A locational surname from the Germanic (Old English/Old Norse) term for the north. It either refers to someone who lived in a location called Northwell, lived north of a well, spring or stream (Old English weall)... [more]
NOTBOHM German, Low German
Low German cognate of High German Nussbaum.
NOVI Italian
Derived from Italian novello and ultimately derived from Latin novellus meaning "new". "Novi" also means "new" in several Slavic languages.
NÜRNBERGER German, Jewish
Habitational name for someone from the city of Nürnberg in Bavaria.
NUSS German
from Middle High German nuz ‘nut’, hence a metonymic occupational name for a gatherer and seller of nuts, or a nickname for a man thought to resemble a nut in some way
OBENAUF German
Surname used to refer to someone who lived 'up there' (on a mountain, hill, etc.).
OBERLIN German, English
From Oberst and the suffix Lynn.... [more]
OCCHIOGROSSO Italian
Descriptive nickname meaning "big eye".
OCHSNER German (Swiss)
Means "oxen herder" in Swiss, from Middle High German ohse "ox".
OCTOBRE French
Means "October" in French.
ODELIN French
Not to be confused with the similarly spelled ODELÍN, which is Spanish rather than French, though they could have similar origins in name.
ODIGE French, African
A Name from french Odige (O.DI Zeouf) zeouf with means egg Zeouf is spelled as ge to shorten the name. This surname means fighter The French has been known to be Lovely and the language of love un-violent... [more]
OFFUTT German
Possibly a respelling of German Auffahrt ‘ascension’.
OHNMACHT German
Means "powerlessness; helplessness; without power" in German. This was often used to describe someone very weak.
OLEVIAN German (Latinized)
Olevian is a latinised word meaning "from Olewig" (a town today incorporated into Trier, Germany). ... [more]
ONFROY French
From a form of the given name Humphrey.
OPEL German
Derived from the given name ALBERT.
OPP German
Generally considered a (very) contracted form of given names that contained the Old High German element od "fortune; wealth" (or a variant thereof) and a second element that began with or contained the letter B, for example Audobald.
ORLEANS French
From France. Middle ages??
OROWITZ Jewish, German
The name comes from a famous Rabbinical dynasty.... [more]
ORSI Italian
Patronymic or plural form of Orso. It may also be an Italianized form of Slovenian Uršic, metronymic from the female personal name Urša, short form of Uršula (Latin Ursula), or a patronymic from the male personal name Urh, Slovenian vernacular form of Ulrik, German Udalrich
OSSOLA Italian
Likely a habitational name from an area in the Verbano-Cusio-Ossola province in Northern Italy.
ÖSTERREICHER German, German (Austrian)
Means "One from Austria", "the Austrian".
OVERHOLSER German (Swiss)
The Oberholtzer family originated in the Swiss village of Oberholtz, south of Zurich, before the 15th century. However, in 1661, one family left Switzerland for the Palatinate in Germany.
PACETTI Italian
Variant of Pacetto, a pet form of the personal name Pace.
PACIELLO Italian
Italian surname for "Little peacemaker"; a diminutive for the Italian word "paciere", meaning Peacemaker.
PACIFICO Italian
means "peacefull" in Italian.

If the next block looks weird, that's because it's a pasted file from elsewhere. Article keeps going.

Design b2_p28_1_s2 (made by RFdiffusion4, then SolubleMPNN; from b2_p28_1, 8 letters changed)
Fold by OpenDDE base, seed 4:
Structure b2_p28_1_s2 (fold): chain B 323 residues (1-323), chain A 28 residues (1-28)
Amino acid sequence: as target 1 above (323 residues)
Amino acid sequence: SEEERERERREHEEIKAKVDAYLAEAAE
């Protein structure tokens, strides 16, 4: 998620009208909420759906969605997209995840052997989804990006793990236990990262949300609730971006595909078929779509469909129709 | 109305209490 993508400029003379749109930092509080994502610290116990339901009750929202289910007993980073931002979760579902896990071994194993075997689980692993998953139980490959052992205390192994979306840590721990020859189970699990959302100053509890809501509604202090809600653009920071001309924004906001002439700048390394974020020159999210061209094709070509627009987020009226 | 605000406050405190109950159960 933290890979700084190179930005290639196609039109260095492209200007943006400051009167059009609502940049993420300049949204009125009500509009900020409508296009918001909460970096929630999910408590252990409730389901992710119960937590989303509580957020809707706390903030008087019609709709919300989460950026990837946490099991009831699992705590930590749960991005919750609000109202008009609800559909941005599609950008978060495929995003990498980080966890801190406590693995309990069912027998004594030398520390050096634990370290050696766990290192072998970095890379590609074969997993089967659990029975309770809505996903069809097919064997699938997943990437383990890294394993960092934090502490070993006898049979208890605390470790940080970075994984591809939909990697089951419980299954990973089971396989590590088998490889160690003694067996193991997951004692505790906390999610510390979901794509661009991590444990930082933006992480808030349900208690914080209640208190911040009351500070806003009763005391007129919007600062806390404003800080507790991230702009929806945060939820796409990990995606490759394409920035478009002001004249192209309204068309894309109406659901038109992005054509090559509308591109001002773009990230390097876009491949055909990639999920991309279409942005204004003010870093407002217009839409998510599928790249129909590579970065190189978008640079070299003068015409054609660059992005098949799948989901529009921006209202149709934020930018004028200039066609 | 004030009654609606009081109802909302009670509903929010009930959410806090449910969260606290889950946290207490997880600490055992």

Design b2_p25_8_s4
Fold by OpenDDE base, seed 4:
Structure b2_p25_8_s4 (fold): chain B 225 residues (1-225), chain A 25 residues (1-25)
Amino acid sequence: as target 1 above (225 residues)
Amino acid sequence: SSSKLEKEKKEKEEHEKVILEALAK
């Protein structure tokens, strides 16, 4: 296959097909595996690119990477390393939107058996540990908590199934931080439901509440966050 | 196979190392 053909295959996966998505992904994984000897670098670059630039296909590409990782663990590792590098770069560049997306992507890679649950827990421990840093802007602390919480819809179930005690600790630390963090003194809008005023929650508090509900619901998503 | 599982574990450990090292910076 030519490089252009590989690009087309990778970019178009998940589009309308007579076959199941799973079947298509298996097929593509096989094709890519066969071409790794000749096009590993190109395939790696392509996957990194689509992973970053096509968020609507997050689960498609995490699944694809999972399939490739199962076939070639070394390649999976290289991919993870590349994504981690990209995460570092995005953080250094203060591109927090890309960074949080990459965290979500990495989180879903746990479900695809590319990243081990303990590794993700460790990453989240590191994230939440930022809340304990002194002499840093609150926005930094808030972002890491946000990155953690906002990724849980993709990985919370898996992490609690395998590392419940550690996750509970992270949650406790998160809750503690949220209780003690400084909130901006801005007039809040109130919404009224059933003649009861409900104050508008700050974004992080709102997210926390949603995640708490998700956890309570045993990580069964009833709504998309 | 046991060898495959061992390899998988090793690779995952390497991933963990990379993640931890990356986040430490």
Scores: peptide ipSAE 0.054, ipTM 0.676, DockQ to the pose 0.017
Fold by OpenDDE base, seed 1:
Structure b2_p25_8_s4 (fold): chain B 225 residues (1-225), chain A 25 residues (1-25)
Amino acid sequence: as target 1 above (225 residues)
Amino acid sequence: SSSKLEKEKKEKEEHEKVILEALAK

PACIONE Italian
From an augmentative of the personal name Pace.
PACKARD English, Norman, Medieval English, German (Anglicized)
English from Middle English pa(c)k ‘pack’, ‘bundle’ + the Anglo-Norman French pejorative suffix -ard, hence a derogatory occupational name for a peddler. ... [more]
PADGETT French
In French the meaning of the name Padgett is: Attendant
PAGANINI Italian
Patronymic form of PAGANINO.
PAGANINO Italian
Diminutive of PAGANO.
PAGE German
Metonymic occupational name for a horse dealer, from Middle Low German page "horse".
PAGLIARO Italian
Occupational name for someone who gathered or used straw, derived from the Italian word paglia "straw".
PAGLIARULO Italian
Southern Italian diminutive of PAGLIARO.
PAINTER English, Medieval French, German
English: from Middle English, Old French peinto(u)r, oblique case of peintre ‘painter’, hence an occupational name for a painter (normally of colored glass). In the Middle Ages the walls of both great and minor churches were covered with painted decorations, and Reaney and Wilson note that in 1308 Hugh le Peyntour and Peter the Pavier were employed ‘making and painting the pavement’ at St... [more]
PALADINO Italian
Means "paladin, knight" in Italian.
PALLMANN German
The name Pallmann originates from the Landsuhl area of Bavaria, Germany (nor in Rhineland-Palatinate). The meaning of the name is unknown. Some Pallmanns came to America and Americanized the spelling, by dropping the second "n", while others retained the "n".
PALLOMINY Italian
Old surname first used in northern Italy,was derived from the old latin word "palominus", used to refer to a yellowish horse. The lastname Pallominy, originally spelled "Pallomini", was used to denote a heard of those horses in the medieval Italy ( circa 1350 AD), more especifically in the city of Florence and its surroundings.
PALMA Spanish, Catalan, Galician, Portuguese, Italian
Spanish, Catalan, Galician, Portuguese, and southern Italian: habitational name from any of various places named or named with Palma, from Latin palma ‘palm’. ... [more]
PALMERO Italian
The Palmero family lived in the territory of Palma, which is in Campania, in the province of Naples. The surname Palma was also a patronymic surname, derived from the personal name Palma, which was common in medieval times... [more]
PALMTAG German
Means "Palm Sunday" in German.
PANARO Italian
metonymic occupational name for a baker, from Latin panarium ‘bread basket’.
PANCORVO Italian
A famous Spanish cave, located in Burgos, where the arabs hid from Spanierds.